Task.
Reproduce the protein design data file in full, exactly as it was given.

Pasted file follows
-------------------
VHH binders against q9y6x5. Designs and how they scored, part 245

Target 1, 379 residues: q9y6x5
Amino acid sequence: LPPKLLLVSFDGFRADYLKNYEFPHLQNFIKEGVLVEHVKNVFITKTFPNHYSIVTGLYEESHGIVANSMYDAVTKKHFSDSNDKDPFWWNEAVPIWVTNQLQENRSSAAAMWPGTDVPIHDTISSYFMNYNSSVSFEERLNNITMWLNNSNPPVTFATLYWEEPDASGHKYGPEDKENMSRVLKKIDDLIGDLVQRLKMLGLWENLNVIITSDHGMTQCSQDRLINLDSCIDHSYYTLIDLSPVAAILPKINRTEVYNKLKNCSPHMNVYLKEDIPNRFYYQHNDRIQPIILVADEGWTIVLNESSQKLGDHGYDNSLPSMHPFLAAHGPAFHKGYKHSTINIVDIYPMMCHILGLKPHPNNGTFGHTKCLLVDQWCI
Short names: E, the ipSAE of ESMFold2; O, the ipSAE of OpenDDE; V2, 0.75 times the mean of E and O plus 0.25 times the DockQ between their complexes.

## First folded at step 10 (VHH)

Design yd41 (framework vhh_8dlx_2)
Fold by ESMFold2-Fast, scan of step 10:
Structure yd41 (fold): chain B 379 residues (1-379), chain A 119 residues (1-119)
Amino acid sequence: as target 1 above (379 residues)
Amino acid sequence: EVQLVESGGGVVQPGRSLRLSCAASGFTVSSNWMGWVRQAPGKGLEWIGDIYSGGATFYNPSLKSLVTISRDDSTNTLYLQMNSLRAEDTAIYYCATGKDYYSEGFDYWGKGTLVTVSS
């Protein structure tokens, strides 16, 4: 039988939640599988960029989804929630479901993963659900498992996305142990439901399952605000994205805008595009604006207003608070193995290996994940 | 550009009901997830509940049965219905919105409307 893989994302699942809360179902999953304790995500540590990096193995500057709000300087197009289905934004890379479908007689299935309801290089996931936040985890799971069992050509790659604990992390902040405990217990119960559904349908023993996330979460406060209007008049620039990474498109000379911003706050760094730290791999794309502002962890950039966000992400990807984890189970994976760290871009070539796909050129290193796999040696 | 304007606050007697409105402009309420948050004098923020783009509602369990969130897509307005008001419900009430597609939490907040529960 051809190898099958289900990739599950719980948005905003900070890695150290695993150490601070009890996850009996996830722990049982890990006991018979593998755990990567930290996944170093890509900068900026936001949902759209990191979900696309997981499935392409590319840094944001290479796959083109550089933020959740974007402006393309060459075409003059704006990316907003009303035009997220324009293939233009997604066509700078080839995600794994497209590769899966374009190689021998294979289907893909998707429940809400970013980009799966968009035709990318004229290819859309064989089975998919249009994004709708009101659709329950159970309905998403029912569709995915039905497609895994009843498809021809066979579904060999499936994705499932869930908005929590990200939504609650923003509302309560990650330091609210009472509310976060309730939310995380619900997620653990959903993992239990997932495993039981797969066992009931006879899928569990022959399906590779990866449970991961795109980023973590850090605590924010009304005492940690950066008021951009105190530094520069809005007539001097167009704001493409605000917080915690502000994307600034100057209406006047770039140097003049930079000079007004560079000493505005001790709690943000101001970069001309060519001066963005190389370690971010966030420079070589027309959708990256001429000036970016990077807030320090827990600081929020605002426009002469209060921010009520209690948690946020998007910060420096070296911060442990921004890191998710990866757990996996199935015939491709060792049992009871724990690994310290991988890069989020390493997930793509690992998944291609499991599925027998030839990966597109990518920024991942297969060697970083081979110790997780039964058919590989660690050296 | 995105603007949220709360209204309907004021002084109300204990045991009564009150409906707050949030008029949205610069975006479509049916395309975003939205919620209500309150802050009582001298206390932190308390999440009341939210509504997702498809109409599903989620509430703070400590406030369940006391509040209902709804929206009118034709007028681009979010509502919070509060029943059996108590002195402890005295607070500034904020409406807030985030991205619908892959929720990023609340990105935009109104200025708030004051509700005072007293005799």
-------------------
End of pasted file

VHH binders against q9y6x5. Designs and how they scored, part 245

Target 1, 379 residues: q9y6x5
Amino acid sequence: LPPKLLLVSFDGFRADYLKNYEFPHLQNFIKEGVLVEHVKNVFITKTFPNHYSIVTGLYEESHGIVANSMYDAVTKKHFSDSNDKDPFWWNEAVPIWVTNQLQENRSSAAAMWPGTDVPIHDTISSYFMNYNSSVSFEERLNNITMWLNNSNPPVTFATLYWEEPDASGHKYGPEDKENMSRVLKKIDDLIGDLVQRLKMLGLWENLNVIITSDHGMTQCSQDRLINLDSCIDHSYYTLIDLSPVAAILPKINRTEVYNKLKNCSPHMNVYLKEDIPNRFYYQHNDRIQPIILVADEGWTIVLNESSQKLGDHGYDNSLPSMHPFLAAHGPAFHKGYKHSTINIVDIYPMMCHILGLKPHPNNGTFGHTKCLLVDQWCI
Short names: E, the ipSAE of ESMFold2; O, the ipSAE of OpenDDE; V2, 0.75 times the mean of E and O plus 0.25 times the DockQ between their complexes.

## First folded at step 10 (VHH)

Design yd41 (framework vhh_8dlx_2)
Fold by ESMFold2-Fast, scan of step 10:
Structure yd41 (fold): chain B 379 residues (1-379), chain A 119 residues (1-119)
Amino acid sequence: as target 1 above (379 residues)
Amino acid sequence: EVQLVESGGGVVQPGRSLRLSCAASGFTVSSNWMGWVRQAPGKGLEWIGDIYSGGATFYNPSLKSLVTISRDDSTNTLYLQMNSLRAEDTAIYYCATGKDYYSEGFDYWGKGTLVTVSS
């Protein structure tokens, strides 16, 4: 039988939640599988960029989804929630479901993963659900498992996305142990439901399952605000994205805008595009604006207003608070193995290996994940 | 550009009901997830509940049965219905919105409307 893989994302699942809360179902999953304790995500540590990096193995500057709000300087197009289905934004890379479908007689299935309801290089996931936040985890799971069992050509790659604990992390902040405990217990119960559904349908023993996330979460406060209007008049620039990474498109000379911003706050760094730290791999794309502002962890950039966000992400990807984890189970994976760290871009070539796909050129290193796999040696 | 304007606050007697409105402009309420948050004098923020783009509602369990969130897509307005008001419900009430597609939490907040529960 051809190898099958289900990739599950719980948005905003900070890695150290695993150490601070009890996850009996996830722990049982890990006991018979593998755990990567930290996944170093890509900068900026936001949902759209990191979900696309997981499935392409590319840094944001290479796959083109550089933020959740974007402006393309060459075409003059704006990316907003009303035009997220324009293939233009997604066509700078080839995600794994497209590769899966374009190689021998294979289907893909998707429940809400970013980009799966968009035709990318004229290819859309064989089975998919249009994004709708009101659709329950159970309905998403029912569709995915039905497609895994009843498809021809066979579904060999499936994705499932869930908005929590990200939504609650923003509302309560990650330091609210009472509310976060309730939310995380619900997620653990959903993992239990997932495993039981797969066992009931006879899928569990022959399906590779990866449970991961795109980023973590850090605590924010009304005492940690950066008021951009105190530094520069809005007539001097167009704001493409605000917080915690502000994307600034100057209406006047770039140097003049930079000079007004560079000493505005001790709690943000101001970069001309060519001066963005190389370690971010966030420079070589027309959708990256001429000036970016990077807030320090827990600081929020605002426009002469209060921010009520209690948690946020998007910060420096070296911060442990921004890191998710990866757990996996199935015939491709060792049992009871724990690994310290991988890069989020390493997930793509690992998944291609499991599925027998030839990966597109990518920024991942297969060697970083081979110790997780039964058919590989660690050296 | 995105603007949220709360209204309907004021002084109300204990045991009564009150409906707050949030008029949205610069975006479509049916395309975003939205919620209500309150802050009582001298206390932190308390999440009341939210509504997702498809109409599903989620509430703070400590406030369940006391509040209902709804929206009118034709007028681009979010509502919070509060029943059996108590002195402890005295607070500034904020409406807030985030991205619908892959929720990023609340990105935009109104200025708030004051509700005072007293005799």